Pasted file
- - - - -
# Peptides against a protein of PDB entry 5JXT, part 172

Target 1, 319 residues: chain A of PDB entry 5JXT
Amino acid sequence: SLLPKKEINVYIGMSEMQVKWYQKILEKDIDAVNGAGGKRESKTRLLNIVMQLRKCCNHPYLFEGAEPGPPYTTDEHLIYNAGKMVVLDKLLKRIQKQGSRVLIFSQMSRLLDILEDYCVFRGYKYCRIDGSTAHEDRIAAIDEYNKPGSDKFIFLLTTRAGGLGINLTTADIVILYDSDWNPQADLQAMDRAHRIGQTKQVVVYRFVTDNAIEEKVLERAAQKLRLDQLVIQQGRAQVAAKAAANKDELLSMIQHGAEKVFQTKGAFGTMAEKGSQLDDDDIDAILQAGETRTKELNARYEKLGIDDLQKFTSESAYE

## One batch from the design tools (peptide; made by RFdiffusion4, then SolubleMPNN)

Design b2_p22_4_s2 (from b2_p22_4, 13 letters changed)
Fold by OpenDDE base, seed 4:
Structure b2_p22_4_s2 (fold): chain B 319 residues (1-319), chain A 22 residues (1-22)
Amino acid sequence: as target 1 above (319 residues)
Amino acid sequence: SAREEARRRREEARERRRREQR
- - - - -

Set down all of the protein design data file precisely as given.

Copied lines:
# Peptides against a protein of PDB entry 5JXT, part 172

Target 1, 319 residues: chain A of PDB entry 5JXT
Amino acid sequence: SLLPKKEINVYIGMSEMQVKWYQKILEKDIDAVNGAGGKRESKTRLLNIVMQLRKCCNHPYLFEGAEPGPPYTTDEHLIYNAGKMVVLDKLLKRIQKQGSRVLIFSQMSRLLDILEDYCVFRGYKYCRIDGSTAHEDRIAAIDEYNKPGSDKFIFLLTTRAGGLGINLTTADIVILYDSDWNPQADLQAMDRAHRIGQTKQVVVYRFVTDNAIEEKVLERAAQKLRLDQLVIQQGRAQVAAKAAANKDELLSMIQHGAEKVFQTKGAFGTMAEKGSQLDDDDIDAILQAGETRTKELNARYEKLGIDDLQKFTSESAYE

## One batch from the design tools (peptide; made by RFdiffusion4, then SolubleMPNN)

Design b2_p22_4_s2 (from b2_p22_4, 13 letters changed)
Fold by OpenDDE base, seed 4:
Structure b2_p22_4_s2 (fold): chain B 319 residues (1-319), chain A 22 residues (1-22)
Amino acid sequence: as target 1 above (319 residues)
Amino acid sequence: SAREEARRRREEARERRRREQR